• Geosciences, Vol. 8, Pages 378: Simulations of Moisture Gradients in Wood Subjected to Changes in Relative Humidity and Temperature Due to Climate Change

      Climate change is a growing threat to cultural heritage buildings and objects. Objects housed in historic buildings are at risk because the indoor environments in these buildings are difficult to control and often influenced by the outdoor climate. Hygroscopic materials, such as wood, will gain and release moisture during changes in relative humidity and temperature. These changes cause swelling and shrinkage, which may result in permanent damage. To increase the knowledge of climate-induced damage to heritage objects, it is essential to monitor moisture transport in wood. Simulation models need to be developed and improved to predict the influence of climate change. In a previous work, relative humidity and temperature was monitored at different depths inside wooden samples subjected to fluctuating climate over time. In this article, two methods, the hygrothermal building simulation software WUFI® Pro and the Simplified model, were compared in relation to the measured data. The conclusion was that both methods can simulate moisture diffusion and transport in wooden object with a sufficient accuracy. Using the two methods for predicted climate change data show that the mean RH inside wood is rather constant, but the RH minimum and maximum vary with the predicted scenario and the type of building used for the simulation.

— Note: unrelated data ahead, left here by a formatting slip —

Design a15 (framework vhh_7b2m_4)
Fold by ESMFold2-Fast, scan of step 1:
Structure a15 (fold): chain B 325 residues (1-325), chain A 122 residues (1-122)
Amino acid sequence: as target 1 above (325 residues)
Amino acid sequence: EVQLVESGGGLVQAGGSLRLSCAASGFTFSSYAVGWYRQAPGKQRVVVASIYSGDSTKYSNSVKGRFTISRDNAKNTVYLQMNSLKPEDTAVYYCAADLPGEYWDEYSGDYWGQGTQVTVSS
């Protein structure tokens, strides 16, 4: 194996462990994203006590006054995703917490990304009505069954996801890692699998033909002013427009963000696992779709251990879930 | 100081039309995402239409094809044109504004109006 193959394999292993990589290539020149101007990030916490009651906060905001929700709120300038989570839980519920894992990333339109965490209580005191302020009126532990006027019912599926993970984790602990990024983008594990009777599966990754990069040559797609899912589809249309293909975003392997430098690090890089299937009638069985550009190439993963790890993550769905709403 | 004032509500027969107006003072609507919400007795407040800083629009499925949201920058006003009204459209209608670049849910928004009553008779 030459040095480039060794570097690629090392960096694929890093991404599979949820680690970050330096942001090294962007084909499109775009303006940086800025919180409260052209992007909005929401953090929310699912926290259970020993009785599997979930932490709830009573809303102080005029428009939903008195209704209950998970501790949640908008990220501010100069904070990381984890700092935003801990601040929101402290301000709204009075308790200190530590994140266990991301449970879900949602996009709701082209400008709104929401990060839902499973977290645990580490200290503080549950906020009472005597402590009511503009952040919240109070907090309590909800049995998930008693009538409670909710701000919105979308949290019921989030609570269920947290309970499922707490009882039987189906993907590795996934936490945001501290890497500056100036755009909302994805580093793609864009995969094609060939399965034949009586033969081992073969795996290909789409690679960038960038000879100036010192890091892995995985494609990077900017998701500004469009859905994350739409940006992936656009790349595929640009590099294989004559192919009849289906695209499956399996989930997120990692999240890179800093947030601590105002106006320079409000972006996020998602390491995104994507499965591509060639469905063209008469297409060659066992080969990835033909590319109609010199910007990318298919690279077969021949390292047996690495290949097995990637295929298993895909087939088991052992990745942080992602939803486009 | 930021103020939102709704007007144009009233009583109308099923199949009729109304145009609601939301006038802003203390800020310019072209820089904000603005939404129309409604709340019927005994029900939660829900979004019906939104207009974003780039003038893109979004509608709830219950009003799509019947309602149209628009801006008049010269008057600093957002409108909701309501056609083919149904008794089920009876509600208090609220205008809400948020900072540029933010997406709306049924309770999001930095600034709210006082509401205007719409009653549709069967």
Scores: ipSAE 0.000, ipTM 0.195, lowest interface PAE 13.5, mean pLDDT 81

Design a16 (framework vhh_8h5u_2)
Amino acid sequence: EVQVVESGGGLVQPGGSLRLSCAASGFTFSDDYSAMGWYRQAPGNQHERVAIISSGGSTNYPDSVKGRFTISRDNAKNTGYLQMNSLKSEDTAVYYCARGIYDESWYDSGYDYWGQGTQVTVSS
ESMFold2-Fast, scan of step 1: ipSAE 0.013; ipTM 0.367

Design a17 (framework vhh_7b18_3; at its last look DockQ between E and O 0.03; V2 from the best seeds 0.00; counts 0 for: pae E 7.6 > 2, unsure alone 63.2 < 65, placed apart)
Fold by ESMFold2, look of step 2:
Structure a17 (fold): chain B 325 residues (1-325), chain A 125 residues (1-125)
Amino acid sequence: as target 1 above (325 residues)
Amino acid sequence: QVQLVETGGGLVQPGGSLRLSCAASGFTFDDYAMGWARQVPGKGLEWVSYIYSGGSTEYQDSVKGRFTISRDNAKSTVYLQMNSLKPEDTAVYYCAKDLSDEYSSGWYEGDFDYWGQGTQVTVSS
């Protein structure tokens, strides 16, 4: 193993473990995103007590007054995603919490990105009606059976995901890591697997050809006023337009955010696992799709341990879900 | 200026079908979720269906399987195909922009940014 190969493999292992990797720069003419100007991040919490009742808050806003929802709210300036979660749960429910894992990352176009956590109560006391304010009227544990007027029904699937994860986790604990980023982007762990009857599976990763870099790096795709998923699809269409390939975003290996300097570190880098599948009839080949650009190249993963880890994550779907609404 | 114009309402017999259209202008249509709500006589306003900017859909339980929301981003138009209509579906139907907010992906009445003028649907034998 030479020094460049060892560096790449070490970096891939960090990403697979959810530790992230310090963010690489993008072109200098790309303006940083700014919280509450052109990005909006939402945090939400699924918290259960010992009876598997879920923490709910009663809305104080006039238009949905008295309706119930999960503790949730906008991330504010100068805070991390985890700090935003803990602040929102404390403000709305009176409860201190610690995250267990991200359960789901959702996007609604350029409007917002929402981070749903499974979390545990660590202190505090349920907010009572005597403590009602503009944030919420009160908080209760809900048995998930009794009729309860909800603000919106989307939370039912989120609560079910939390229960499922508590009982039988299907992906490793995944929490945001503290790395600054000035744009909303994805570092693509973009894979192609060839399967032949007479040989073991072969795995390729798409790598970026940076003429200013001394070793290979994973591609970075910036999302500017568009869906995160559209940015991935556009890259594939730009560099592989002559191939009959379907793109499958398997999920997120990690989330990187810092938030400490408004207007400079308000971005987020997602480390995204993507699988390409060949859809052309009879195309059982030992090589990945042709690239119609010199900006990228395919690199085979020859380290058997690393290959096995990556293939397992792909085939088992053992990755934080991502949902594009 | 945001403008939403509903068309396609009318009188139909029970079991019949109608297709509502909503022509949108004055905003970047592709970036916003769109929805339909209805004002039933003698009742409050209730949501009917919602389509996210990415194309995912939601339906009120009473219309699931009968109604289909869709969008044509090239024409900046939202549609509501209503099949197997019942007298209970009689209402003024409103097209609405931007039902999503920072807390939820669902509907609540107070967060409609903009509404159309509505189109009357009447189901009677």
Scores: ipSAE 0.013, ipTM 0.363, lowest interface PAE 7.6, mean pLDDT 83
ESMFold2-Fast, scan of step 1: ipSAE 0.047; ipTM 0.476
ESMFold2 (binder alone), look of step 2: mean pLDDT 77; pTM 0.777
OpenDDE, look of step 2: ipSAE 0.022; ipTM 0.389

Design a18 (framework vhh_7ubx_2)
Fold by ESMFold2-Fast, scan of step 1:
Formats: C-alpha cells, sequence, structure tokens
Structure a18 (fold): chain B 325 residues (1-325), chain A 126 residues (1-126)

• A review on the global soil datasets for earth system modeling

      A review on the global soil datasets for earth system modeling Yongjiu Dai, Wei Shangguan, Dagang Wang, Nan Wei, Qinchuan Xin, Hua Yuan, Shupeng Zhang, Shaofeng Liu, and Fapeng Yan SOIL Discuss., https//doi.org/10.5194/soil-2018-32,2018 Manuscript under review for SOIL (discussion: open, 0 comments) Global soil dataset is one of the most important uncertainty sources for Earth System Models (ESMs). Soil datasets are used for model calibration, validation and comparison. The popular soil datasets used in ESMs are often with limited accuracy. Updated and comprehensive soil information needs to be incorporated in ESMs. New generation soil datasets with abundant soil observations and environmental covariates are preferred. Uncertainty of soil data needs to be incorporated in ESMs.

    • Organic carbon content in arable soil – aeration matters